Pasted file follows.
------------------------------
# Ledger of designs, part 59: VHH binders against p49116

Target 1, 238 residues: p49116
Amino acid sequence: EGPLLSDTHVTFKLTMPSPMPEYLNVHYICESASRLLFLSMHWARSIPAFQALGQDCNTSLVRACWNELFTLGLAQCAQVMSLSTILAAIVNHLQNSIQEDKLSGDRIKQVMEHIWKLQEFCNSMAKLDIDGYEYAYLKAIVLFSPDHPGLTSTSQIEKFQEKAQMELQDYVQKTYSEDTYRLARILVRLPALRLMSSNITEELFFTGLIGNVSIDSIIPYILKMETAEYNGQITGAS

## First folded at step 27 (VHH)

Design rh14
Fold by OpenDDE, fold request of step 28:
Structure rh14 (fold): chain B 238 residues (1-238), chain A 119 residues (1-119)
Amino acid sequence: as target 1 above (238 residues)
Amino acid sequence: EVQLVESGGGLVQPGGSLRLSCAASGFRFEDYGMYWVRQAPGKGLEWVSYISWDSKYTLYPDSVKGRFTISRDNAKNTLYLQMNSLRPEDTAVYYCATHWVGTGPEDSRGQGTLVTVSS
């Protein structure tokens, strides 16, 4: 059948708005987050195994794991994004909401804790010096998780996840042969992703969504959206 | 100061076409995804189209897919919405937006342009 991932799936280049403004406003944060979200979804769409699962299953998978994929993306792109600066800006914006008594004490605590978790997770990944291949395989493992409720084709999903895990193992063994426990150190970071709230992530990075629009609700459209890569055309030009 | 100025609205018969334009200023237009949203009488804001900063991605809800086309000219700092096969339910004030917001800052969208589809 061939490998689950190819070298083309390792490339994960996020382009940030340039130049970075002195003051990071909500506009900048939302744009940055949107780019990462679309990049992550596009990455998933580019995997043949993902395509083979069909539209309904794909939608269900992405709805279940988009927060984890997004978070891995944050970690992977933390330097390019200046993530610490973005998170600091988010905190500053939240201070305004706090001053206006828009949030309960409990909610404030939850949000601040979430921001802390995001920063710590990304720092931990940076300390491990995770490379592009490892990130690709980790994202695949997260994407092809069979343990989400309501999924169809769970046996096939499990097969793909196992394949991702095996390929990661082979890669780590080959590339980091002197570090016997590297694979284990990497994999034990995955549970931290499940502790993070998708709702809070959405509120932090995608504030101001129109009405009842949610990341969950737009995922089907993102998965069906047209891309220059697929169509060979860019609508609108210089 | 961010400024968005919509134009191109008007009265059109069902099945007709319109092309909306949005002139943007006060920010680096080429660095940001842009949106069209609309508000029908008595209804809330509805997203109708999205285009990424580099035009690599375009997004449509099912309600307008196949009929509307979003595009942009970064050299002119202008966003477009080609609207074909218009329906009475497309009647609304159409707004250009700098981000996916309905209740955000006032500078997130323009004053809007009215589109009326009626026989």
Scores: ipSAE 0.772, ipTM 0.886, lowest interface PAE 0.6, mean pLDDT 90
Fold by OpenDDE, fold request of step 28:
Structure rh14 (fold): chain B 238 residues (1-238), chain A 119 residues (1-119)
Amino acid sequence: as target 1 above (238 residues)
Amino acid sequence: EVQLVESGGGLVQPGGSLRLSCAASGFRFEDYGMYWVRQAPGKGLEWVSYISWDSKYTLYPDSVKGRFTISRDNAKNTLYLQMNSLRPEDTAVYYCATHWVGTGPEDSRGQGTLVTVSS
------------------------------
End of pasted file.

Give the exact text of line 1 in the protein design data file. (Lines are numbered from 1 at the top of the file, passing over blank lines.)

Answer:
# Ledger of designs, part 59: VHH binders against p49116